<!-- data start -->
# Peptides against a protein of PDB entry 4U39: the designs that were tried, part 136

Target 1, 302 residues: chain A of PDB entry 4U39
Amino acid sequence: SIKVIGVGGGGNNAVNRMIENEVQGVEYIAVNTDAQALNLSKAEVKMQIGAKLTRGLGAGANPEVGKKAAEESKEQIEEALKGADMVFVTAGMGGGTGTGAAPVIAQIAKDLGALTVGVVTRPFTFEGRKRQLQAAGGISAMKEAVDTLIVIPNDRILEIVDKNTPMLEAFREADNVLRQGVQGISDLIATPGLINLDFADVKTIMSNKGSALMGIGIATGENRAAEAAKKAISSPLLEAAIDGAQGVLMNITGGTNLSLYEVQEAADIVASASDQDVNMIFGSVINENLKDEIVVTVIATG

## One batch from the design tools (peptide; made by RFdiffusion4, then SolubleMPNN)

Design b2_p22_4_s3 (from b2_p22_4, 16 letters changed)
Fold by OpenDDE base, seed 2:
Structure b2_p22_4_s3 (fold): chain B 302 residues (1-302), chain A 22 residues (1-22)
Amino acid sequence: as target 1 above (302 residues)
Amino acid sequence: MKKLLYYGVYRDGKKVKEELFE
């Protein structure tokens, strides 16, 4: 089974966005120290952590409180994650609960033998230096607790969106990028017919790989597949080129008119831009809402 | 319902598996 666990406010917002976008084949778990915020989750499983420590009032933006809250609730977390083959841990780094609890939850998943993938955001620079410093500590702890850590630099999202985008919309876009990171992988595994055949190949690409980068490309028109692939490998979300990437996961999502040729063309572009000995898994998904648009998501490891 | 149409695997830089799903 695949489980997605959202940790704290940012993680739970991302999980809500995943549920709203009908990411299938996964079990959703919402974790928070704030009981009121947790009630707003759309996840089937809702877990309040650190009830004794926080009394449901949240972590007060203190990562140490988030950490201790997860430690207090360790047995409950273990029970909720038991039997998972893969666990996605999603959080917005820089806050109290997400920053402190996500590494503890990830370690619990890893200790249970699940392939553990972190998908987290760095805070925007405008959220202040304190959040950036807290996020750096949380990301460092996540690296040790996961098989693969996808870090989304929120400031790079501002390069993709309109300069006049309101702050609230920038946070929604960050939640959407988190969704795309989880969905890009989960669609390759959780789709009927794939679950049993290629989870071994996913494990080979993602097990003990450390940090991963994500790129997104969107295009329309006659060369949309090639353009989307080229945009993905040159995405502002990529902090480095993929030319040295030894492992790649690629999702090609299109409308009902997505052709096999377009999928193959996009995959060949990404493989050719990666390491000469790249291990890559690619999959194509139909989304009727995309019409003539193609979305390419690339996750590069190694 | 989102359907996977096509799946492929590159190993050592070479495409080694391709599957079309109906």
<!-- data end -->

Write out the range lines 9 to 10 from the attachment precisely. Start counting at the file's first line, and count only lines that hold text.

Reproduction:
Amino acid sequence: MKKLLYYGVYRDGKKVKEELFE
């Protein structure tokens, strides 16, 4: 089974966005120290952590409180994650609960033998230096607790969106990028017919790989597949080129008119831009809402 | 319902598996 666990406010917002976008084949778990915020989750499983420590009032933006809250609730977390083959841990780094609890939850998943993938955001620079410093500590702890850590630099999202985008919309876009990171992988595994055949190949690409980068490309028109692939490998979300990437996961999502040729063309572009000995898994998904648009998501490891 | 149409695997830089799903 695949489980997605959202940790704290940012993680739970991302999980809500995943549920709203009908990411299938996964079990959703919402974790928070704030009981009121947790009630707003759309996840089937809702877990309040650190009830004794926080009394449901949240972590007060203190990562140490988030950490201790997860430690207090360790047995409950273990029970909720038991039997998972893969666990996605999603959080917005820089806050109290997400920053402190996500590494503890990830370690619990890893200790249970699940392939553990972190998908987290760095805070925007405008959220202040304190959040950036807290996020750096949380990301460092996540690296040790996961098989693969996808870090989304929120400031790079501002390069993709309109300069006049309101702050609230920038946070929604960050939640959407988190969704795309989880969905890009989960669609390759959780789709009927794939679950049993290629989870071994996913494990080979993602097990003990450390940090991963994500790129997104969107295009329309006659060369949309090639353009989307080229945009993905040159995405502002990529902090480095993929030319040295030894492992790649690629999702090609299109409308009902997505052709096999377009999928193959996009995959060949990404493989050719990666390491000469790249291990890559690619999959194509139909989304009727995309019409003539193609979305390419690339996750590069190694 | 989102359907996977096509799946492929590159190993050592070479495409080694391709599957079309109906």